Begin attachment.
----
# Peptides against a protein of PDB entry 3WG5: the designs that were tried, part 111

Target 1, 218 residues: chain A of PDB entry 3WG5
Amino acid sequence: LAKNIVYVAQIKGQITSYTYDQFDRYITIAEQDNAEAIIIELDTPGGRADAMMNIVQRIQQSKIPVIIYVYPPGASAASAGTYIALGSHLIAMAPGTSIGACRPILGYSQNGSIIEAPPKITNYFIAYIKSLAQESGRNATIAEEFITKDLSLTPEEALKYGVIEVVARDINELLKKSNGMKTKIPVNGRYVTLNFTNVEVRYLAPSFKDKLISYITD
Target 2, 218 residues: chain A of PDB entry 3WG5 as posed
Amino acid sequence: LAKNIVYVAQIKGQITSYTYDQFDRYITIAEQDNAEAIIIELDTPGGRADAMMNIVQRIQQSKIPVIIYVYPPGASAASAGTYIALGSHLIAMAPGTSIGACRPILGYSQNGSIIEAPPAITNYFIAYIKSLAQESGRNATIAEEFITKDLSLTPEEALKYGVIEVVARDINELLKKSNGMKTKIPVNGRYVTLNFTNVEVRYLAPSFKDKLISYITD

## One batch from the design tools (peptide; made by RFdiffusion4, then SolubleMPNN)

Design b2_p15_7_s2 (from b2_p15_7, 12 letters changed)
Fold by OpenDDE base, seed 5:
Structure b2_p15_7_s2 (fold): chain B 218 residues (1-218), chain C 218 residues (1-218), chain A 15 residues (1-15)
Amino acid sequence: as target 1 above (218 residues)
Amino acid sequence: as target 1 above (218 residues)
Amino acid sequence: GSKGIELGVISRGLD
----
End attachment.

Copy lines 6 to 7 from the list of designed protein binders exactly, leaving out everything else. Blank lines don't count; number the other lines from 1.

## One batch from the design tools (peptide; made by RFdiffusion4, then SolubleMPNN)

Design b2_p15_7_s2 (from b2_p15_7, 12 letters changed)